The Dangers of Collecting Drinking Water
Anthropologists reveal social and gender inequities of a hidden global health challenge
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An international study is one of the first to reveal how those who set out to collect drinking water in low- and middle-income countries can face serious injury.
Co-authors IPR anthropologist Sera Young and Northwestern postdoctoral fellow Vidya Venkataramanan report in BMJ Global Health that these injuries more frequently impact women and compound the issue of water insecurity.
“When it comes to water, the bulk of our attention goes to what is in it,” Young said. “It’s easy to forget that for the millions of people who don’t have the luxury of clean drinking water at their home, they can face many dangers before the water even touches their lips.”
Such dangers include to falls, traffic accidents, animal attacks, and fights, which can result in broken bones, spinal injuries, lacerations, and other physical injuries.
Their research draws from a survey of 6,291 randomly selected households across 24 sites in 21 low- and middle-income countries in Asia, Africa, Latin America, and the Caribbean. They worked with colleagues from the U.K.’s University of East Anglia and the University of Miami in Florida on the study.
“Our analysis shows 13% of the respondents reported some sort of injury, and that women were twice as likely to be hurt as men,” Young said.
The study reinforces how the burden of water scarcity disproportionately falls on women, on rural populations, and on those who do not have water sources close to home.
The data underscore the importance of safe interventions that prioritize personal physical safety alongside traditional global indicators of water, sanitation, and hygiene. Venkataramanan pointed to how water fetching is usually not measured because researchers typically think more about the quality of and access to water, which is why it is important to systematically collect such information to understand the “true burden” of water insecurity.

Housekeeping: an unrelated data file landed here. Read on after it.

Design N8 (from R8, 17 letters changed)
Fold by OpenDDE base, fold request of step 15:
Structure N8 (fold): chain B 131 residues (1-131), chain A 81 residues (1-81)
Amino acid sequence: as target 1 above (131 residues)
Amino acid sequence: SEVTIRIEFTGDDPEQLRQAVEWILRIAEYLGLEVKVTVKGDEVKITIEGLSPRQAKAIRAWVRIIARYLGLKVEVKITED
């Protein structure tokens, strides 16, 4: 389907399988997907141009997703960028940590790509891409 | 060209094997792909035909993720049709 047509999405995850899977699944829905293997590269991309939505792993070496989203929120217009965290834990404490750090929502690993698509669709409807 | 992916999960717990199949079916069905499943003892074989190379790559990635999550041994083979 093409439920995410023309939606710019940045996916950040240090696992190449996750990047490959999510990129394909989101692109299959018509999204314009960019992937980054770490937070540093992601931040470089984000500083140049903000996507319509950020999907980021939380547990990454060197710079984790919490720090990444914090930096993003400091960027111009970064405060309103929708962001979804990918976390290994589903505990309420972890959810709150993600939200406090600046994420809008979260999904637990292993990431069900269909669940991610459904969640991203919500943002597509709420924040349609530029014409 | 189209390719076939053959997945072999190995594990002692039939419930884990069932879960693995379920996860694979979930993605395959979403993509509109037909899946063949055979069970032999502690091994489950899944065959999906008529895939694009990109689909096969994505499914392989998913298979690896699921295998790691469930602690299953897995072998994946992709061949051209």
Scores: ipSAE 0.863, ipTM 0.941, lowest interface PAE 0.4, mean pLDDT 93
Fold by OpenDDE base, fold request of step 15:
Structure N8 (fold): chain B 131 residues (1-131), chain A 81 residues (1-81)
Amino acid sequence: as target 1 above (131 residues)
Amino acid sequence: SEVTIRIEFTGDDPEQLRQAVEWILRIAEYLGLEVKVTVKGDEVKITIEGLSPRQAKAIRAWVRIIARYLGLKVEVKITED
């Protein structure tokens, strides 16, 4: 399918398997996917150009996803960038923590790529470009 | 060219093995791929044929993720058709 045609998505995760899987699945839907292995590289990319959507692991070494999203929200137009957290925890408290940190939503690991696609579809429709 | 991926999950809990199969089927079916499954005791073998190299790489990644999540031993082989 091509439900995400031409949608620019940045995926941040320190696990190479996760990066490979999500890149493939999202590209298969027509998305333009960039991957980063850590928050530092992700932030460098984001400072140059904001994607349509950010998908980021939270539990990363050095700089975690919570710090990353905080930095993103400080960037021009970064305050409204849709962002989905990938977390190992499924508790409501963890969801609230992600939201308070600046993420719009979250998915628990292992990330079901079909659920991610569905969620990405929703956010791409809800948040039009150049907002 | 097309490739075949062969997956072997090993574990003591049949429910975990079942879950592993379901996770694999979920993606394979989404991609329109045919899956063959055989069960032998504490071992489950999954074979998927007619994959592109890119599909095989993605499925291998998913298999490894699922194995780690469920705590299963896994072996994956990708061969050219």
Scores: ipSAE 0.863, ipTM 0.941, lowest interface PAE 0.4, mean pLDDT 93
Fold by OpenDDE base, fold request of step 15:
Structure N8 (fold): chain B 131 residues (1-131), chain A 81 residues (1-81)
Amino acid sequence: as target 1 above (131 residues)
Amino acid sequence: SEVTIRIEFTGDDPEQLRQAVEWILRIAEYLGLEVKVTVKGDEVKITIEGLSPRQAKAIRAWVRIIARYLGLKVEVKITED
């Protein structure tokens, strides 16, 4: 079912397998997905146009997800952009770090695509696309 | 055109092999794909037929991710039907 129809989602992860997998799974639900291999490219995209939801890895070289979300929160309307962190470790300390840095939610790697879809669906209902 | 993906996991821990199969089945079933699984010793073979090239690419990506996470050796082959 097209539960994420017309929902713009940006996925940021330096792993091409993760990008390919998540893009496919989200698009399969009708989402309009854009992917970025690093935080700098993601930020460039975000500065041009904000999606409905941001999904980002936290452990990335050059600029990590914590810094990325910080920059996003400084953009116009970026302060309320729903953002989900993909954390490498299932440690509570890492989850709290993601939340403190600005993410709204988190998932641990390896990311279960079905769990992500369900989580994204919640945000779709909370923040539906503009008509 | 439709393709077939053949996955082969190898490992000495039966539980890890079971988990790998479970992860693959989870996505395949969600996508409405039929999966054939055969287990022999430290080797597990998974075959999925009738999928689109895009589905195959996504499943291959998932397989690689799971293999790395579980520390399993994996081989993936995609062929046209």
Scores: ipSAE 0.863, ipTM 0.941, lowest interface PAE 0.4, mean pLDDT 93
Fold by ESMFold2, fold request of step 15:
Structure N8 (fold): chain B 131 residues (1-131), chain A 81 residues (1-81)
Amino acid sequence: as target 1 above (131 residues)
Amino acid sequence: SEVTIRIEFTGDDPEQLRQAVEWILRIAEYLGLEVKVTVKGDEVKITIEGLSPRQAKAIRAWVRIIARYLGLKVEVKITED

“It is, therefore, a greatly underappreciated, nearly invisible public health challenge,” Venkataramanan said.
The researchers offer that keeping track of such safety measures—in addition to the usual measures of water quality and access—could help better assess progress towards the United Nations’ Sustainable Development Goal 6.1, which sets out “to achieve universal and equitable access to safe and affordable drinking water for all” by 2030.
Source: Venkataramanan, V., J.-A. Geere, B. Thomae, J. Stoler, P. Hunter, and S. Young. 2020. In pursuit of ‘safe’ water: The burden of personal injury from water fetching in 21 low-income and middle-income countries. BMJ Global Health 5 doi:10.1136/bmjgh-2020-003328.
Sera Young is associate professor of anthropology and an IPR fellow. Vidya Venkataramanan is a postdoctoral fellow in anthropology and the Center for Water Research.
Photo credit: P. Mbullo
Published: October 29, 2020.